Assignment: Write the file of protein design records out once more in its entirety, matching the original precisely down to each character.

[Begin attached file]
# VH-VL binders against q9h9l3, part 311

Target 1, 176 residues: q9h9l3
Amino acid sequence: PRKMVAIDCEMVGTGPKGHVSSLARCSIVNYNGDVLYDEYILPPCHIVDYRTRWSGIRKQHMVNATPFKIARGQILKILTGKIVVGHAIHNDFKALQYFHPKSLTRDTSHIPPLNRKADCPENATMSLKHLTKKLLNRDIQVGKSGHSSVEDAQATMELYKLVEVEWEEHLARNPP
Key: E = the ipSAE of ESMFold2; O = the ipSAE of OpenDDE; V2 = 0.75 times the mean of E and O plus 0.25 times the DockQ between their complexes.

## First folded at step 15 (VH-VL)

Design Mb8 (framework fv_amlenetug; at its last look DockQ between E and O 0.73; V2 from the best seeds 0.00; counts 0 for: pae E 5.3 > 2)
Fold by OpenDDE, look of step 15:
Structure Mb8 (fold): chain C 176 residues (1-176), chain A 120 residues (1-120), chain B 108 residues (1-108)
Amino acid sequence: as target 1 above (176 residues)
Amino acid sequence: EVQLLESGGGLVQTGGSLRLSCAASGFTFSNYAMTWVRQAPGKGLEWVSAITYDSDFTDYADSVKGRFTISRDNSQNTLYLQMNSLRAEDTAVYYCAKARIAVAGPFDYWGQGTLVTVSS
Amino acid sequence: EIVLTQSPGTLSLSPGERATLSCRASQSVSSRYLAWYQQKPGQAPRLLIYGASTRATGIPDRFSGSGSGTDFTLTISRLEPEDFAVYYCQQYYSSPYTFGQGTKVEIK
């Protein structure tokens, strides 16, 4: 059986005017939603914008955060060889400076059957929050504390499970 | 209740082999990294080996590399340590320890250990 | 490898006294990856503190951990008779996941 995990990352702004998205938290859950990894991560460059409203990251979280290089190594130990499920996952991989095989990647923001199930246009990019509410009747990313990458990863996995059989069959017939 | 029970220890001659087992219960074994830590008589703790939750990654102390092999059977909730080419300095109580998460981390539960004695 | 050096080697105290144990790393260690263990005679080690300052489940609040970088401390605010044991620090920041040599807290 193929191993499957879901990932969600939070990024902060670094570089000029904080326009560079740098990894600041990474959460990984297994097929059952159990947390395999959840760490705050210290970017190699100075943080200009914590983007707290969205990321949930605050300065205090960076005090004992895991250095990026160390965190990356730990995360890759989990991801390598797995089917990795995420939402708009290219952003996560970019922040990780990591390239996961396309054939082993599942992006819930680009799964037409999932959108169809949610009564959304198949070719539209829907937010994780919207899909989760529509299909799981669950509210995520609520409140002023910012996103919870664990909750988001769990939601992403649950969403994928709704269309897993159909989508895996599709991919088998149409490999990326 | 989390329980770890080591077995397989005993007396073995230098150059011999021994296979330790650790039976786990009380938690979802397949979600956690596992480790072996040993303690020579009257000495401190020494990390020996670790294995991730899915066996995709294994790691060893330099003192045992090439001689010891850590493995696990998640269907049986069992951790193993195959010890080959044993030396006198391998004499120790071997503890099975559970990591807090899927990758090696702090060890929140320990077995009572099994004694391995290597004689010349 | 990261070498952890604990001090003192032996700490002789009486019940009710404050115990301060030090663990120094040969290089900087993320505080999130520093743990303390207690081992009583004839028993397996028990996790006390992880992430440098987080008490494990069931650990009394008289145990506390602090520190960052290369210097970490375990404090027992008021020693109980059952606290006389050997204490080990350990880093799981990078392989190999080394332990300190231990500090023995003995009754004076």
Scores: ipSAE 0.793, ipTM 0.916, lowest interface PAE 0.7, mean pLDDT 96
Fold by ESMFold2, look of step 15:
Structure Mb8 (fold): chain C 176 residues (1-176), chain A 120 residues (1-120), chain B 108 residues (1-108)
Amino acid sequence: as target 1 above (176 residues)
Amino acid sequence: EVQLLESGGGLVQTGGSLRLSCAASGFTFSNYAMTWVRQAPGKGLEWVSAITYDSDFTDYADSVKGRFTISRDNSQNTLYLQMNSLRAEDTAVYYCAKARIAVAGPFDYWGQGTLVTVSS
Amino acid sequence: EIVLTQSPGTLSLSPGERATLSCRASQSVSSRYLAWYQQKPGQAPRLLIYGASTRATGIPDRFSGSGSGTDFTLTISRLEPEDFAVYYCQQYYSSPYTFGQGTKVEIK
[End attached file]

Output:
# VH-VL binders against q9h9l3, part 311

Target 1, 176 residues: q9h9l3
Amino acid sequence: PRKMVAIDCEMVGTGPKGHVSSLARCSIVNYNGDVLYDEYILPPCHIVDYRTRWSGIRKQHMVNATPFKIARGQILKILTGKIVVGHAIHNDFKALQYFHPKSLTRDTSHIPPLNRKADCPENATMSLKHLTKKLLNRDIQVGKSGHSSVEDAQATMELYKLVEVEWEEHLARNPP
Key: E = the ipSAE of ESMFold2; O = the ipSAE of OpenDDE; V2 = 0.75 times the mean of E and O plus 0.25 times the DockQ between their complexes.

## First folded at step 15 (VH-VL)

Design Mb8 (framework fv_amlenetug; at its last look DockQ between E and O 0.73; V2 from the best seeds 0.00; counts 0 for: pae E 5.3 > 2)
Fold by OpenDDE, look of step 15:
Structure Mb8 (fold): chain C 176 residues (1-176), chain A 120 residues (1-120), chain B 108 residues (1-108)
Amino acid sequence: as target 1 above (176 residues)
Amino acid sequence: EVQLLESGGGLVQTGGSLRLSCAASGFTFSNYAMTWVRQAPGKGLEWVSAITYDSDFTDYADSVKGRFTISRDNSQNTLYLQMNSLRAEDTAVYYCAKARIAVAGPFDYWGQGTLVTVSS
Amino acid sequence: EIVLTQSPGTLSLSPGERATLSCRASQSVSSRYLAWYQQKPGQAPRLLIYGASTRATGIPDRFSGSGSGTDFTLTISRLEPEDFAVYYCQQYYSSPYTFGQGTKVEIK
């Protein structure tokens, strides 16, 4: 059986005017939603914008955060060889400076059957929050504390499970 | 209740082999990294080996590399340590320890250990 | 490898006294990856503190951990008779996941 995990990352702004998205938290859950990894991560460059409203990251979280290089190594130990499920996952991989095989990647923001199930246009990019509410009747990313990458990863996995059989069959017939 | 029970220890001659087992219960074994830590008589703790939750990654102390092999059977909730080419300095109580998460981390539960004695 | 050096080697105290144990790393260690263990005679080690300052489940609040970088401390605010044991620090920041040599807290 193929191993499957879901990932969600939070990024902060670094570089000029904080326009560079740098990894600041990474959460990984297994097929059952159990947390395999959840760490705050210290970017190699100075943080200009914590983007707290969205990321949930605050300065205090960076005090004992895991250095990026160390965190990356730990995360890759989990991801390598797995089917990795995420939402708009290219952003996560970019922040990780990591390239996961396309054939082993599942992006819930680009799964037409999932959108169809949610009564959304198949070719539209829907937010994780919207899909989760529509299909799981669950509210995520609520409140002023910012996103919870664990909750988001769990939601992403649950969403994928709704269309897993159909989508895996599709991919088998149409490999990326 | 989390329980770890080591077995397989005993007396073995230098150059011999021994296979330790650790039976786990009380938690979802397949979600956690596992480790072996040993303690020579009257000495401190020494990390020996670790294995991730899915066996995709294994790691060893330099003192045992090439001689010891850590493995696990998640269907049986069992951790193993195959010890080959044993030396006198391998004499120790071997503890099975559970990591807090899927990758090696702090060890929140320990077995009572099994004694391995290597004689010349 | 990261070498952890604990001090003192032996700490002789009486019940009710404050115990301060030090663990120094040969290089900087993320505080999130520093743990303390207690081992009583004839028993397996028990996790006390992880992430440098987080008490494990069931650990009394008289145990506390602090520190960052290369210097970490375990404090027992008021020693109980059952606290006389050997204490080990350990880093799981990078392989190999080394332990300190231990500090023995003995009754004076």
Scores: ipSAE 0.793, ipTM 0.916, lowest interface PAE 0.7, mean pLDDT 96
Fold by ESMFold2, look of step 15:
Structure Mb8 (fold): chain C 176 residues (1-176), chain A 120 residues (1-120), chain B 108 residues (1-108)
Amino acid sequence: as target 1 above (176 residues)
Amino acid sequence: EVQLLESGGGLVQTGGSLRLSCAASGFTFSNYAMTWVRQAPGKGLEWVSAITYDSDFTDYADSVKGRFTISRDNSQNTLYLQMNSLRAEDTAVYYCAKARIAVAGPFDYWGQGTLVTVSS
Amino acid sequence: EIVLTQSPGTLSLSPGERATLSCRASQSVSSRYLAWYQQKPGQAPRLLIYGASTRATGIPDRFSGSGSGTDFTLTISRLEPEDFAVYYCQQYYSSPYTFGQGTKVEIK